Amazon Studios is developing a TV series based on Julia Hart’s 2018 sci-fi film, “Fast Color,” with Viola Davis and Julius Tennon’s JuVee Productions executive producing, along with Hart and partner Jordan Horowitz via their Original Headquarters, as well as Mickey Liddell’s LD Entertainment.
According to Deadline, the series will follow Ruth, “a former drug addict and runaway, who returns home and rediscovers the special powers she thought she lost, powers that her family have long kept hidden from the public.”
Like the film, the series will feature three generations of black women who reconnect and rediscover themselves and their histories, when the realization that one of them could save the world, hits them.
Hart & Horowitz will write the pilot, with Hart directing.
After its world premiere at the 2018 SXSW Film Festival, “Fast Color,” the movie, received strong reviews but struggled to find distribution. In September 2018, Codeblack Films, the African American-focused arm of Lionsgate Entertainment, acquired the title — but in January, Lionsgate ended its Codeblack partnership. That meant cutting the film’s marketing budget and theatrical reach, leading to a dismal $76,916 in cumulative box office, after opening on just 25 screens on April 19.
When asked about the film’s botched release in an interview with IndieWire in June, as the film was quietly being released on home video, the film’s star Gugu Mbatha-Raw said the outcome was out of her hands. “There are all these factors that, as an actor you’re not necessarily in control of,” she said. “You just do your job as an actor and months or years down the line, the film comes out.”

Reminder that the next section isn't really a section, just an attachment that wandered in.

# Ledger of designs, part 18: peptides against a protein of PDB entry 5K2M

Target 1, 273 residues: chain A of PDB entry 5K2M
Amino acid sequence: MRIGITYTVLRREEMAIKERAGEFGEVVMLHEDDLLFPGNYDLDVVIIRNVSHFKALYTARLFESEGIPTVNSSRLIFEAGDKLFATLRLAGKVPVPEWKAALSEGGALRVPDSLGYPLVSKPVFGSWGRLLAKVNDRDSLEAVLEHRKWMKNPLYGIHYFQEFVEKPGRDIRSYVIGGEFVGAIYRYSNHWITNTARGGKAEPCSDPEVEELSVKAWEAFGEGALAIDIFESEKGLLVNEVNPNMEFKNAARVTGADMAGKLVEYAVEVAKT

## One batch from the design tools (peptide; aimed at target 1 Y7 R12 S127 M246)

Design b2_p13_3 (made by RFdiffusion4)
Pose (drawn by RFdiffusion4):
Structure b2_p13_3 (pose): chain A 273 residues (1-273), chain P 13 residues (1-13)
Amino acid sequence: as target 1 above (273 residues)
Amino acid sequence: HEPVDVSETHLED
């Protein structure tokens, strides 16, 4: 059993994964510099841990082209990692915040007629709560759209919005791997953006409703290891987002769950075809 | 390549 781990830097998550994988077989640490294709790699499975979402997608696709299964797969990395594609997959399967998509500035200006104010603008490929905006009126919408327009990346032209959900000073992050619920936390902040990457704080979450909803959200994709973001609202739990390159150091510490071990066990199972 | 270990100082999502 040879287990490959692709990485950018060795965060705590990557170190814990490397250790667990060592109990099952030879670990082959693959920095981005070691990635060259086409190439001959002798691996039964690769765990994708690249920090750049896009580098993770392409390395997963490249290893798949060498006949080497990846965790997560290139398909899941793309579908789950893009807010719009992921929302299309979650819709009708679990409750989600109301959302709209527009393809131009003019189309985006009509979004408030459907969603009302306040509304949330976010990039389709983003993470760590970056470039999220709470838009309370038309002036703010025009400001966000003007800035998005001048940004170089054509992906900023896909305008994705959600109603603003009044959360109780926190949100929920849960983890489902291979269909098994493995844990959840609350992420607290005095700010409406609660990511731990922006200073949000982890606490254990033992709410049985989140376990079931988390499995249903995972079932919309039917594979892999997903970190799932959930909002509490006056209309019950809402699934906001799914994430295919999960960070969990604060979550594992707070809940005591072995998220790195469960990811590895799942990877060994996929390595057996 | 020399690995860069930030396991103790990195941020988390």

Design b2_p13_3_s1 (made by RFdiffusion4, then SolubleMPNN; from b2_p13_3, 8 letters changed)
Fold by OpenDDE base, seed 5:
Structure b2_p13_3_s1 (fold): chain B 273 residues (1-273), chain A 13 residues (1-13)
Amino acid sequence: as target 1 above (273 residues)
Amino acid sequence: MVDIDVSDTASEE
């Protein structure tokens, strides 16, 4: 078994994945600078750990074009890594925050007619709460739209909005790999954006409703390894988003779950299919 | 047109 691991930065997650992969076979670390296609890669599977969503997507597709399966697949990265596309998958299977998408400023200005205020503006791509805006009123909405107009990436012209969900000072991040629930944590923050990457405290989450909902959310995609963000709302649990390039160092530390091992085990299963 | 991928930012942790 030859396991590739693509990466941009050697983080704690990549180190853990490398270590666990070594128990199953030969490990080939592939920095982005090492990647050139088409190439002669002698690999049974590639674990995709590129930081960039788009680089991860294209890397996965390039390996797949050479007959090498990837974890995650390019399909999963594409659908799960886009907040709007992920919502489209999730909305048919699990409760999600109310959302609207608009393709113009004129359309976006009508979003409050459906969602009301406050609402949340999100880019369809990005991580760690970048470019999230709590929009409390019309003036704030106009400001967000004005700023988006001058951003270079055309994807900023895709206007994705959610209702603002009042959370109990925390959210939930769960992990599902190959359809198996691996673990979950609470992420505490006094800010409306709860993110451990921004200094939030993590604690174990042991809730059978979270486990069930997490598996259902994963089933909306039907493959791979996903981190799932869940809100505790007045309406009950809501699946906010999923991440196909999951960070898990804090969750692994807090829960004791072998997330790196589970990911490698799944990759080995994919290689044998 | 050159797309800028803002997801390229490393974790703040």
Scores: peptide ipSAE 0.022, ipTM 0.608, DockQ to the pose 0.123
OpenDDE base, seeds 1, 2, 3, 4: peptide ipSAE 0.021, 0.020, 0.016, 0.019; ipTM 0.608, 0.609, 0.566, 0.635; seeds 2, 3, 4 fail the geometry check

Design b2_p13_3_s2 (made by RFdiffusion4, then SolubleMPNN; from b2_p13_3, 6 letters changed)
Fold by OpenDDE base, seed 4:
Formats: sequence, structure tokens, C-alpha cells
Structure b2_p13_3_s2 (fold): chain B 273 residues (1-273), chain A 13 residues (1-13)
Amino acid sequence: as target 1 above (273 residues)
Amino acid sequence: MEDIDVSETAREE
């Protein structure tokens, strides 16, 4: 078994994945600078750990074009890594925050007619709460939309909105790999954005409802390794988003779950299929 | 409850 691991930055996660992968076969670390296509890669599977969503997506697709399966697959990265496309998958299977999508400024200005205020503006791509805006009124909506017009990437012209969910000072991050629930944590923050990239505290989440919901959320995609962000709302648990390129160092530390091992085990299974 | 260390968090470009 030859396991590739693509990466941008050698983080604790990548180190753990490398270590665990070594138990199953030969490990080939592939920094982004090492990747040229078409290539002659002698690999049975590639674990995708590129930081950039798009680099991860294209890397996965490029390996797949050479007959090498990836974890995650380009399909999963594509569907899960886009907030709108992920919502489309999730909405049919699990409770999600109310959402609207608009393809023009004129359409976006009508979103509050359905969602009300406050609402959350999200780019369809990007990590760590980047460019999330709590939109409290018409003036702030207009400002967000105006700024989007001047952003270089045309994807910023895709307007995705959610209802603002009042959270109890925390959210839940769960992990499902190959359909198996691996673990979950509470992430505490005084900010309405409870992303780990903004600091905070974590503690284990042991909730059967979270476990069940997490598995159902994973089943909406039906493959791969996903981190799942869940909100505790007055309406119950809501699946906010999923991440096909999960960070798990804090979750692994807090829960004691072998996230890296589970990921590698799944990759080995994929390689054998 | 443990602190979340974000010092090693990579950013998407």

However, she expressed optimism about the next phase of the movie’s life.
“I think it’s exciting that it’s now coming out on DVD, and will possibly have this whole other life of its own,” she said. “I believe there is interest in the film, which couldn’t have been released at a better time with the dialogue on women’s empowerment that has progressed since we shot it. And with the interesting conversation that has been raised around its release, I think that made people even hungrier to see it.”
A unique, introspective take on the superhero movie, “Fast Color” tells an empowering narrative in which three generations of strong black women come to terms with their special abilities. Hart’s film provides a welcome contrast to a genre dominated by white men; the movie delivers a maternal vision of heroism that’s out of this world. In superhero movie lingo, it’s an origin story, but more focused on family bonds than any world-shattering event.
As the rare motion picture, and now TV series, to center black women superheroes, “Fast Color” is immediately distinct.
The serial adaptation at Amazon is the second for Davis’ JuVee Productions, which has a first-look feature production deal with the studio. Also in the works is “Wild Seed,” a drama series based on the first book in Octavia E. Butler’s “Patternist” sci-fi series.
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